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Joint Chiefs’ Landscape Restoration Partnership

Joint Chiefs Landscape Restoration Partnership(en Espanol)

Under the Joint Chiefs’ Landscape Restoration Partnership Initiative (JCI), NRCS and the US Forest Service are working together to target conservation and restoration to measurably improve the health and resiliency of forest ecosystems where public and private lands meet to provide long-term benefits to natural resources and production. The Joint Chiefs’ Landscape Restoration Partnership enables NRCS and FS to collaborate with agricultural producers and forest landowners to invest in conservation and restoration at a big enough scale to make a difference. Working in partnership, and at this scale, helps reduce wildfire threats, protect water quality and supply, and improve wildlife habitat for at-risk species.

El Yunque National Forest in Eastern Puerto Rico (photo courtesy of USDA Forest Service).On Jan. 14, 2021, USDA announced eight new Joint Chiefs' Initiative projects, including Puerto Rico's Ecosystem Resilience Through Conservation Practices. Project partners will work collaboratively at a landscape-scale level to increase conservation actions on private lands to improve ecosystem function and health in 22 municipalities in eastern Puerto Rico while improving economic and ecological services for local communities that were impacted by the 2017 hurricanes. The US Forest Service State and Private Forestry programs of the International Institute of Tropical Forestry (IITF) led agency efforts in coordinating this collaborative project.

Conservation practices will be implemented on 30 non-industrial private forest and agricultural properties to promote connectivity between private and public lands. Partners will also conserve and protect targeted species through biological corridor establishment, wildlife habitat improvement, and establishment of new populations of threatened and endangered (T&E) plant species. Furthermore, the rare native tree Eugenia haematocarpa will be propagated and planted at El Yunque National Forest to increase the current populations and improve habitat conditions. This species is currently propagated at El Yunque; continued propagation and establishment of new individuals will ensure the long-term viability of this endangered species within the National Forest. Partners will also develop outreach and restoration techniques and structured management plans with clearly defined goals to integrate wildlife conservation with ecosystem services protection (such as water quantity and soil health). Partners in this project include: International Institute of Tropical Forestry (IITF), US Fish & Wildlife Service (FWS), Para La Naturaleza, Protectores de Cuencas, Envirosurvey Inc., Centro para la Conservación del Paisaje, Sea Grant, and Distritos de Conservación de Suelos y Aguas del Suroeste.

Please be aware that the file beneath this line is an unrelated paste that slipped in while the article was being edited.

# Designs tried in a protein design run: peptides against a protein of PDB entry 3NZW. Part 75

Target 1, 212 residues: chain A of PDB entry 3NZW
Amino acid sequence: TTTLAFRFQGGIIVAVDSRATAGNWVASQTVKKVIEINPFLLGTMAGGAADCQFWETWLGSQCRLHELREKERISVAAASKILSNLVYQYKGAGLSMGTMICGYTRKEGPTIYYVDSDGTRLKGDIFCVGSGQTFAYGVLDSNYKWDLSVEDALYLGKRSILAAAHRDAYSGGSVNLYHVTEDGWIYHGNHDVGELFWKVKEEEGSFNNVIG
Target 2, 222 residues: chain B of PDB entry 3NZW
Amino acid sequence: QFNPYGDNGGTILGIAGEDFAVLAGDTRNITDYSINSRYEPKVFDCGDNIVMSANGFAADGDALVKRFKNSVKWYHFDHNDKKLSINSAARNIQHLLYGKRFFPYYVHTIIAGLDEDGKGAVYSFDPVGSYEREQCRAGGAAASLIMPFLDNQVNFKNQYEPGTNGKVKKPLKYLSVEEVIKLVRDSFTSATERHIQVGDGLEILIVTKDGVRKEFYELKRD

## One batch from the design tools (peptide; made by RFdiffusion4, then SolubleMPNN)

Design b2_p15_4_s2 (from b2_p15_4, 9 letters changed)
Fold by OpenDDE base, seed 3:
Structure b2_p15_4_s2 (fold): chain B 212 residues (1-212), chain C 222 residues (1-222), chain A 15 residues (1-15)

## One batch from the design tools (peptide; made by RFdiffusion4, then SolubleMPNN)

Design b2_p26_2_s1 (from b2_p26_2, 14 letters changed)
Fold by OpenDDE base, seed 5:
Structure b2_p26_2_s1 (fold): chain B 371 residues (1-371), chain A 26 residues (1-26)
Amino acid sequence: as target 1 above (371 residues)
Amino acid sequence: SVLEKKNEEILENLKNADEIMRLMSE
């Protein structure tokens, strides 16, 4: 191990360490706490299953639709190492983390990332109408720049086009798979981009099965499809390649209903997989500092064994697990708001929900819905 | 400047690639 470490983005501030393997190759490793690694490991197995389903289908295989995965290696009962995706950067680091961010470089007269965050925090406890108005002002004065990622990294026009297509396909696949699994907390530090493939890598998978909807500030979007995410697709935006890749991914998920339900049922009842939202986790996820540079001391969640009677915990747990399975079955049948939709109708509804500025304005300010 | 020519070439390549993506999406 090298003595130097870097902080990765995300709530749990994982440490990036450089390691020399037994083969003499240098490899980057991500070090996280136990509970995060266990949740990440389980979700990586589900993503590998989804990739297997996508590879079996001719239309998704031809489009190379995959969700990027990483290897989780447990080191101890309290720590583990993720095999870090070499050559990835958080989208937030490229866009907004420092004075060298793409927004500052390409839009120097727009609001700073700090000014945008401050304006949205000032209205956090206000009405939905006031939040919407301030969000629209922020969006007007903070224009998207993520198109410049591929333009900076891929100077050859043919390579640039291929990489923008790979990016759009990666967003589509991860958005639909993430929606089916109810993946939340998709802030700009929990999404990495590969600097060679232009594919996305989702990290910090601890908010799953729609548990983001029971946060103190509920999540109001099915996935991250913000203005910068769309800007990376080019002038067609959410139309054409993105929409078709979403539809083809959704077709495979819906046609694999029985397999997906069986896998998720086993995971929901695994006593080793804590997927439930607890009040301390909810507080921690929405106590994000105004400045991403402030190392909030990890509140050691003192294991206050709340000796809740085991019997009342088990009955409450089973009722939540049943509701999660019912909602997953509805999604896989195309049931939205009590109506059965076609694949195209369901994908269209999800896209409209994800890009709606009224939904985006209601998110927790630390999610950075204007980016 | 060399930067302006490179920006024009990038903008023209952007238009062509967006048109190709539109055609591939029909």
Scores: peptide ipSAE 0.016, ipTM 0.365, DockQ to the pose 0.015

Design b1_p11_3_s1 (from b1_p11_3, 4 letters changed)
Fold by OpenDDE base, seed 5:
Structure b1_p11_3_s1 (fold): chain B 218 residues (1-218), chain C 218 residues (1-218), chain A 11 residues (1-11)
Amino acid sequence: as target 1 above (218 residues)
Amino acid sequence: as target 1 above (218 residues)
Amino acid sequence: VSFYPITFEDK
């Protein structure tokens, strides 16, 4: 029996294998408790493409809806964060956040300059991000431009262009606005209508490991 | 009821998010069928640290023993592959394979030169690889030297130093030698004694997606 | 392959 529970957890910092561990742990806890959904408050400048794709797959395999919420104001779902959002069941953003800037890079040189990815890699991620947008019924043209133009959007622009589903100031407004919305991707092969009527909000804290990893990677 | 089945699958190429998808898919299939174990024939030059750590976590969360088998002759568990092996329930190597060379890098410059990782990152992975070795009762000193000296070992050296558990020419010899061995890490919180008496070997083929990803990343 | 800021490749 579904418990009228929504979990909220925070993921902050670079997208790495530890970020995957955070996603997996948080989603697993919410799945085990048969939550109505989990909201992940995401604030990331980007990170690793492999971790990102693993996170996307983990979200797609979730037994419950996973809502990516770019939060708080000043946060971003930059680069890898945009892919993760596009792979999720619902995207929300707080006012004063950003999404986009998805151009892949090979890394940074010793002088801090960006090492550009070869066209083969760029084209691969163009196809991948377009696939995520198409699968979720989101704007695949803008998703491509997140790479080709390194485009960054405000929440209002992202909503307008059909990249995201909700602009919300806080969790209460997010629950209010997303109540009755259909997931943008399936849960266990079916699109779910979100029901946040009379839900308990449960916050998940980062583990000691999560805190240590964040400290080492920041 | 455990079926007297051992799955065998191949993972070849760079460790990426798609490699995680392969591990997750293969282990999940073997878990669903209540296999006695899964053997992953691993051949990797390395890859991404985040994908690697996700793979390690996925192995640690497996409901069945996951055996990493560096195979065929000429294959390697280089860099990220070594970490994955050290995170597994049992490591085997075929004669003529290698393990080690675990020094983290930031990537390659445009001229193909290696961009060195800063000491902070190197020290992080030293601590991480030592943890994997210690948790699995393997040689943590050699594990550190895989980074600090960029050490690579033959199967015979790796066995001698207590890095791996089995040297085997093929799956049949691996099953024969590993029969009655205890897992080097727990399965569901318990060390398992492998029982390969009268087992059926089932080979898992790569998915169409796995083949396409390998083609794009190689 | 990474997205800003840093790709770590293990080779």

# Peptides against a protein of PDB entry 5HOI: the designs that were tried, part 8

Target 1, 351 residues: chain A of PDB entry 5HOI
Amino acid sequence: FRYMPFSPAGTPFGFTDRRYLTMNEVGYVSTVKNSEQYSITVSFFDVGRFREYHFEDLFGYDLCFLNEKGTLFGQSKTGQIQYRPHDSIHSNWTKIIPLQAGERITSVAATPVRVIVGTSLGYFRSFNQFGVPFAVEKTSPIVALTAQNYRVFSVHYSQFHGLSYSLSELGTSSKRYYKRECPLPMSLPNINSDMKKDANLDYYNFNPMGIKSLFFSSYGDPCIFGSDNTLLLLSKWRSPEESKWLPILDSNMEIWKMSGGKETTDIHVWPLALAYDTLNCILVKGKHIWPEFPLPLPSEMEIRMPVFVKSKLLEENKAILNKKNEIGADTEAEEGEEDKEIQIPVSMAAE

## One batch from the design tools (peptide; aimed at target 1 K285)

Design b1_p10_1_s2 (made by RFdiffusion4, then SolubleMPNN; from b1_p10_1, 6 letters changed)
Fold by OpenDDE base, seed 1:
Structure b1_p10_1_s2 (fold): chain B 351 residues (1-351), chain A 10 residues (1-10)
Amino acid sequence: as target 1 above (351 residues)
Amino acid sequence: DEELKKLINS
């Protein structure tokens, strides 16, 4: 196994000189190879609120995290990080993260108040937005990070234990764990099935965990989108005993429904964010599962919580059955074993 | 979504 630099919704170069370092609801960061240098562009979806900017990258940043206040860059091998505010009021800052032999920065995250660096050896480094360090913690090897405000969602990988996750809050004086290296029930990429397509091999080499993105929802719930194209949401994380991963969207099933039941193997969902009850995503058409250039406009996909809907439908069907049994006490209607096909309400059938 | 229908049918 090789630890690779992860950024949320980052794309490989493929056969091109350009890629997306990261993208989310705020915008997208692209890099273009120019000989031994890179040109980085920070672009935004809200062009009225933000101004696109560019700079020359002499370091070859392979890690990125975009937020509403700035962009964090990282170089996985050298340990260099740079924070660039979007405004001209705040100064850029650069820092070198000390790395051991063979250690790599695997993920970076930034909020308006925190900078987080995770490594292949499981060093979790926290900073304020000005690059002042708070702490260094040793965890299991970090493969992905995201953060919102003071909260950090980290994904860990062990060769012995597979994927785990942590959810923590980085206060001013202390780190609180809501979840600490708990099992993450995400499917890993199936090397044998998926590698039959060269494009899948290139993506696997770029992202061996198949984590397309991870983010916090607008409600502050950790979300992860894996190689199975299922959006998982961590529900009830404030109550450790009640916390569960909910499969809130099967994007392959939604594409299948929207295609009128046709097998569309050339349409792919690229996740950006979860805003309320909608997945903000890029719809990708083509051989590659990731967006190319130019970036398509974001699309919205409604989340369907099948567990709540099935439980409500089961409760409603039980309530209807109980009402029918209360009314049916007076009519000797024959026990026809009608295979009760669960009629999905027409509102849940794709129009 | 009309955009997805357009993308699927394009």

SCT Rivera (foreground) and nursery owner Josefina Santiago (center) help farmer Angel M. Gomez (right) to load tree seedlings into his vehicle in Jayuya, PR, on July 16, 2020.The first Caribbean Area NRCS, US Forest Service, International Institute of Tropical Forestry (IITF) and US Fish & Wildlife Service (FWS) the Joint Chiefs’ Initiative project was a reforestation project begun in Dec. 2017 in the wake of the devastation wreaked by hurricanes Irma and Maria. Entitled “Establish biological corridors and restore ecosystem functionality after the impact of a major hurricane in the Caribbean,” the Caribbean Area's first JCI project just completed the last year of its three-year project period. Initiative priorities are to:

  • Reduce and mitigate wildfire threats to communities and landowners;
  • Protect water quality and supply for communities and industry; and
  • Improve habitat quality for at-risk or ecosystem surrogate species.

Tree delivery to Finca Rancho AA in Sabana Grande-30 Aug 2019.The initiative focused on establishing biological corridors and restoring ecosystem functionality post-hurricane in the central mountain range of western Puerto Rico. The project area includes the Río Grande de Añasco, Río Guanajibo, Río Culebrinas, Río Guajataca, Río Camuy and Río Grande de Arecibo watersheds. NRCS is working with the US Forest Service and US Fish & Wildlife Service (FWS) along with 10 other partners to reduce soil erosion, improve water quality and soil health, mitigate wildfire threats, and improve habitat quality for at-risk species. The NRCS portion of the project allocates financial and technical assistance to eligible land and farmers from the Environmental Quality Incentives Program (EQIP) to establish selected conservation practices on their land. Targeted practices include: multi-story cropping, silvopasture, tree/ shrub establishment, fire breaks, hedgerow planting, and windbreak/ shelterbelt establishment. Some accomplishments for this project over the past two years include:

Visit the Establish biological corridors and restore ecosystem functionality after the impact of a major hurricane in the Caribbean webpage for project details.

Endangered Puerto Rican parrot, Sharp-shinned hawk, Broad-winged hawk, and Elfin woods warbler.More Information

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